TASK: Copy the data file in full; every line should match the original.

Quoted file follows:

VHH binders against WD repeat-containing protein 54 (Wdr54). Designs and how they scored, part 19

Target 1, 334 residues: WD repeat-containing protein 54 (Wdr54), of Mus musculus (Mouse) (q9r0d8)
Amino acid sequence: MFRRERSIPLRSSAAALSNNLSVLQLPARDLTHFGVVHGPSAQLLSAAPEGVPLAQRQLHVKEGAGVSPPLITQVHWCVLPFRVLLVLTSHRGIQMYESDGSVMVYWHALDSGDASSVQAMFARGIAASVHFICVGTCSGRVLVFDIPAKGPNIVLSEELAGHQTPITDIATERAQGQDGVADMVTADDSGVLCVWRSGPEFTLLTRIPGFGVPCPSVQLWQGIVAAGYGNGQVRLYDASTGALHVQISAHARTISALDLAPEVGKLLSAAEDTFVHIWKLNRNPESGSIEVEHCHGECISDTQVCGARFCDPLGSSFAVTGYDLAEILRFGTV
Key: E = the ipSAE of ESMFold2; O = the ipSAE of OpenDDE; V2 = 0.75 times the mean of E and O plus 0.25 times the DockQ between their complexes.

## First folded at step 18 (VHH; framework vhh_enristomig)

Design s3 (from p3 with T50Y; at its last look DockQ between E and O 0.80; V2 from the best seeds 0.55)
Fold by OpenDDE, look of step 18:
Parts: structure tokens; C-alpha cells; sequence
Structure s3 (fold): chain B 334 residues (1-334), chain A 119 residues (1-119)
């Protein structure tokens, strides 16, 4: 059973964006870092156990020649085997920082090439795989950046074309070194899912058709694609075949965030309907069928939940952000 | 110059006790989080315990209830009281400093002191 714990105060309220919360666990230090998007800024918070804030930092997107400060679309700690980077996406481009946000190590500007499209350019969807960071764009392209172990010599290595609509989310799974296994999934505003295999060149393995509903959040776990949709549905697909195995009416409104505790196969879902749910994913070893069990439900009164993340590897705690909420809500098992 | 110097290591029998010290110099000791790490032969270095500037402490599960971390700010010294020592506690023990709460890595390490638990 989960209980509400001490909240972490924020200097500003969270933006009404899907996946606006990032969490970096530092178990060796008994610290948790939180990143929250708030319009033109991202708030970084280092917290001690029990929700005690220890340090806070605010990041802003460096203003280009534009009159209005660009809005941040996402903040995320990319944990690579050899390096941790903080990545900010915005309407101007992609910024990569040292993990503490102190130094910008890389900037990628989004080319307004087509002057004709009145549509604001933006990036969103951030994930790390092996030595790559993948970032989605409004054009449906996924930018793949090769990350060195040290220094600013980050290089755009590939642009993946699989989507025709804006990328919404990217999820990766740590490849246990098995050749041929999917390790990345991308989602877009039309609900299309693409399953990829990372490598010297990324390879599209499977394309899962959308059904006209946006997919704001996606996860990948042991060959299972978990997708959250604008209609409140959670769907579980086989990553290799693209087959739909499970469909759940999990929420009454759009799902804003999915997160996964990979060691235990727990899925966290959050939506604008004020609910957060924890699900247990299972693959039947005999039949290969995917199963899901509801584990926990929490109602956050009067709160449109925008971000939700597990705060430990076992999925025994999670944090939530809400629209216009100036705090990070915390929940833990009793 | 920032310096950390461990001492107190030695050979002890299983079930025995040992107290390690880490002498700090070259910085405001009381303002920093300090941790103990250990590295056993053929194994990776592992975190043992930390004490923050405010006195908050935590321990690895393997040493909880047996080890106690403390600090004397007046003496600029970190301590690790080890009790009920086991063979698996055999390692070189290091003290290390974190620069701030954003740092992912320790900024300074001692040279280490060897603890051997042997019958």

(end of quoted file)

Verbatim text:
VHH binders against WD repeat-containing protein 54 (Wdr54). Designs and how they scored, part 19

Target 1, 334 residues: WD repeat-containing protein 54 (Wdr54), of Mus musculus (Mouse) (q9r0d8)
Amino acid sequence: MFRRERSIPLRSSAAALSNNLSVLQLPARDLTHFGVVHGPSAQLLSAAPEGVPLAQRQLHVKEGAGVSPPLITQVHWCVLPFRVLLVLTSHRGIQMYESDGSVMVYWHALDSGDASSVQAMFARGIAASVHFICVGTCSGRVLVFDIPAKGPNIVLSEELAGHQTPITDIATERAQGQDGVADMVTADDSGVLCVWRSGPEFTLLTRIPGFGVPCPSVQLWQGIVAAGYGNGQVRLYDASTGALHVQISAHARTISALDLAPEVGKLLSAAEDTFVHIWKLNRNPESGSIEVEHCHGECISDTQVCGARFCDPLGSSFAVTGYDLAEILRFGTV
Key: E = the ipSAE of ESMFold2; O = the ipSAE of OpenDDE; V2 = 0.75 times the mean of E and O plus 0.25 times the DockQ between their complexes.

## First folded at step 18 (VHH; framework vhh_enristomig)

Design s3 (from p3 with T50Y; at its last look DockQ between E and O 0.80; V2 from the best seeds 0.55)
Fold by OpenDDE, look of step 18:
Parts: structure tokens; C-alpha cells; sequence
Structure s3 (fold): chain B 334 residues (1-334), chain A 119 residues (1-119)
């Protein structure tokens, strides 16, 4: 059973964006870092156990020649085997920082090439795989950046074309070194899912058709694609075949965030309907069928939940952000 | 110059006790989080315990209830009281400093002191 714990105060309220919360666990230090998007800024918070804030930092997107400060679309700690980077996406481009946000190590500007499209350019969807960071764009392209172990010599290595609509989310799974296994999934505003295999060149393995509903959040776990949709549905697909195995009416409104505790196969879902749910994913070893069990439900009164993340590897705690909420809500098992 | 110097290591029998010290110099000791790490032969270095500037402490599960971390700010010294020592506690023990709460890595390490638990 989960209980509400001490909240972490924020200097500003969270933006009404899907996946606006990032969490970096530092178990060796008994610290948790939180990143929250708030319009033109991202708030970084280092917290001690029990929700005690220890340090806070605010990041802003460096203003280009534009009159209005660009809005941040996402903040995320990319944990690579050899390096941790903080990545900010915005309407101007992609910024990569040292993990503490102190130094910008890389900037990628989004080319307004087509002057004709009145549509604001933006990036969103951030994930790390092996030595790559993948970032989605409004054009449906996924930018793949090769990350060195040290220094600013980050290089755009590939642009993946699989989507025709804006990328919404990217999820990766740590490849246990098995050749041929999917390790990345991308989602877009039309609900299309693409399953990829990372490598010297990324390879599209499977394309899962959308059904006209946006997919704001996606996860990948042991060959299972978990997708959250604008209609409140959670769907579980086989990553290799693209087959739909499970469909759940999990929420009454759009799902804003999915997160996964990979060691235990727990899925966290959050939506604008004020609910957060924890699900247990299972693959039947005999039949290969995917199963899901509801584990926990929490109602956050009067709160449109925008971000939700597990705060430990076992999925025994999670944090939530809400629209216009100036705090990070915390929940833990009793 | 920032310096950390461990001492107190030695050979002890299983079930025995040992107290390690880490002498700090070259910085405001009381303002920093300090941790103990250990590295056993053929194994990776592992975190043992930390004490923050405010006195908050935590321990690895393997040493909880047996080890106690403390600090004397007046003496600029970190301590690790080890009790009920086991063979698996055999390692070189290091003290290390974190620069701030954003740092992912320790900024300074001692040279280490060897603890051997042997019958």